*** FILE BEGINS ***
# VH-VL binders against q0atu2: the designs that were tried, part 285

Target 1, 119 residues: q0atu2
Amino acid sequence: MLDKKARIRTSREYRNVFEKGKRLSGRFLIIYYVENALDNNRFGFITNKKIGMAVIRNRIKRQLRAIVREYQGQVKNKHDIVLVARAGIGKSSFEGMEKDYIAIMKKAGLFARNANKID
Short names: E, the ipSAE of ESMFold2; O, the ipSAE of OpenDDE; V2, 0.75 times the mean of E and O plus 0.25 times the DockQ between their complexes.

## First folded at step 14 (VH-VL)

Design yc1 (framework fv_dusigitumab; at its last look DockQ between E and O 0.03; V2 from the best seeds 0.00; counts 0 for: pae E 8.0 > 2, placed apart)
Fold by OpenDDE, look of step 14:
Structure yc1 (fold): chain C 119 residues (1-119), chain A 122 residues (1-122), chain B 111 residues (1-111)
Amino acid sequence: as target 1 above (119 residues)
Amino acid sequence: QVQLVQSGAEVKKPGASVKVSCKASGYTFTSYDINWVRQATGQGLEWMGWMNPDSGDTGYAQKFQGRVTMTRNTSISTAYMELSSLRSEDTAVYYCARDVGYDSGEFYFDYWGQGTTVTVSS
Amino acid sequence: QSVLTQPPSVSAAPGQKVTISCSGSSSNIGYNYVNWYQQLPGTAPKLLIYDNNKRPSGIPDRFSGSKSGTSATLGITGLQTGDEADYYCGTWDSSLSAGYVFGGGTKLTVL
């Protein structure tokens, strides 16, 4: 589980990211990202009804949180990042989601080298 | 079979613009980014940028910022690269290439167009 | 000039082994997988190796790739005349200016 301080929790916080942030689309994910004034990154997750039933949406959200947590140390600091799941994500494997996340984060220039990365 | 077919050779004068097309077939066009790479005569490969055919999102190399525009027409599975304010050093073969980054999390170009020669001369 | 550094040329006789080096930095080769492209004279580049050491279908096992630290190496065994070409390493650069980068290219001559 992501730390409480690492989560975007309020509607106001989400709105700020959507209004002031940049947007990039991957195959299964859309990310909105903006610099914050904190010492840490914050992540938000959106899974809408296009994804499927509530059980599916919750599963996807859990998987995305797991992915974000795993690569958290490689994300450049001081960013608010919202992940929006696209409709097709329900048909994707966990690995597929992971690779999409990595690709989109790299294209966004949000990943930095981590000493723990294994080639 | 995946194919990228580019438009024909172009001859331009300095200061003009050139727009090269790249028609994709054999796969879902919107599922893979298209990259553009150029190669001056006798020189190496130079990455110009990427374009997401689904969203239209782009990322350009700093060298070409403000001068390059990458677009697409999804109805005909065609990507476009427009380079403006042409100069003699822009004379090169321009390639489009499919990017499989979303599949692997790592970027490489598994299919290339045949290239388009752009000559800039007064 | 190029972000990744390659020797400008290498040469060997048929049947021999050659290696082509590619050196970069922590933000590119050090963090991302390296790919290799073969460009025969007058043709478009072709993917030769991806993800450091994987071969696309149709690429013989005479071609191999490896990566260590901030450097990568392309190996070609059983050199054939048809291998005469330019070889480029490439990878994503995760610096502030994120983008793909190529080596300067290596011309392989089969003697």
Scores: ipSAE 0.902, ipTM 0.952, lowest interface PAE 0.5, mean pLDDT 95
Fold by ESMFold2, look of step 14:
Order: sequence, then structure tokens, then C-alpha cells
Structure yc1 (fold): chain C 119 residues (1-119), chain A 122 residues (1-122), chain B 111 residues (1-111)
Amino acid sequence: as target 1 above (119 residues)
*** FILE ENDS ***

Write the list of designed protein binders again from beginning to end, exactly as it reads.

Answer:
# VH-VL binders against q0atu2: the designs that were tried, part 285

Target 1, 119 residues: q0atu2
Amino acid sequence: MLDKKARIRTSREYRNVFEKGKRLSGRFLIIYYVENALDNNRFGFITNKKIGMAVIRNRIKRQLRAIVREYQGQVKNKHDIVLVARAGIGKSSFEGMEKDYIAIMKKAGLFARNANKID
Short names: E, the ipSAE of ESMFold2; O, the ipSAE of OpenDDE; V2, 0.75 times the mean of E and O plus 0.25 times the DockQ between their complexes.

## First folded at step 14 (VH-VL)

Design yc1 (framework fv_dusigitumab; at its last look DockQ between E and O 0.03; V2 from the best seeds 0.00; counts 0 for: pae E 8.0 > 2, placed apart)
Fold by OpenDDE, look of step 14:
Structure yc1 (fold): chain C 119 residues (1-119), chain A 122 residues (1-122), chain B 111 residues (1-111)
Amino acid sequence: as target 1 above (119 residues)
Amino acid sequence: QVQLVQSGAEVKKPGASVKVSCKASGYTFTSYDINWVRQATGQGLEWMGWMNPDSGDTGYAQKFQGRVTMTRNTSISTAYMELSSLRSEDTAVYYCARDVGYDSGEFYFDYWGQGTTVTVSS
Amino acid sequence: QSVLTQPPSVSAAPGQKVTISCSGSSSNIGYNYVNWYQQLPGTAPKLLIYDNNKRPSGIPDRFSGSKSGTSATLGITGLQTGDEADYYCGTWDSSLSAGYVFGGGTKLTVL
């Protein structure tokens, strides 16, 4: 589980990211990202009804949180990042989601080298 | 079979613009980014940028910022690269290439167009 | 000039082994997988190796790739005349200016 301080929790916080942030689309994910004034990154997750039933949406959200947590140390600091799941994500494997996340984060220039990365 | 077919050779004068097309077939066009790479005569490969055919999102190399525009027409599975304010050093073969980054999390170009020669001369 | 550094040329006789080096930095080769492209004279580049050491279908096992630290190496065994070409390493650069980068290219001559 992501730390409480690492989560975007309020509607106001989400709105700020959507209004002031940049947007990039991957195959299964859309990310909105903006610099914050904190010492840490914050992540938000959106899974809408296009994804499927509530059980599916919750599963996807859990998987995305797991992915974000795993690569958290490689994300450049001081960013608010919202992940929006696209409709097709329900048909994707966990690995597929992971690779999409990595690709989109790299294209966004949000990943930095981590000493723990294994080639 | 995946194919990228580019438009024909172009001859331009300095200061003009050139727009090269790249028609994709054999796969879902919107599922893979298209990259553009150029190669001056006798020189190496130079990455110009990427374009997401689904969203239209782009990322350009700093060298070409403000001068390059990458677009697409999804109805005909065609990507476009427009380079403006042409100069003699822009004379090169321009390639489009499919990017499989979303599949692997790592970027490489598994299919290339045949290239388009752009000559800039007064 | 190029972000990744390659020797400008290498040469060997048929049947021999050659290696082509590619050196970069922590933000590119050090963090991302390296790919290799073969460009025969007058043709478009072709993917030769991806993800450091994987071969696309149709690429013989005479071609191999490896990566260590901030450097990568392309190996070609059983050199054939048809291998005469330019070889480029490439990878994503995760610096502030994120983008793909190529080596300067290596011309392989089969003697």
Scores: ipSAE 0.902, ipTM 0.952, lowest interface PAE 0.5, mean pLDDT 95
Fold by ESMFold2, look of step 14:
Order: sequence, then structure tokens, then C-alpha cells
Structure yc1 (fold): chain C 119 residues (1-119), chain A 122 residues (1-122), chain B 111 residues (1-111)
Amino acid sequence: as target 1 above (119 residues)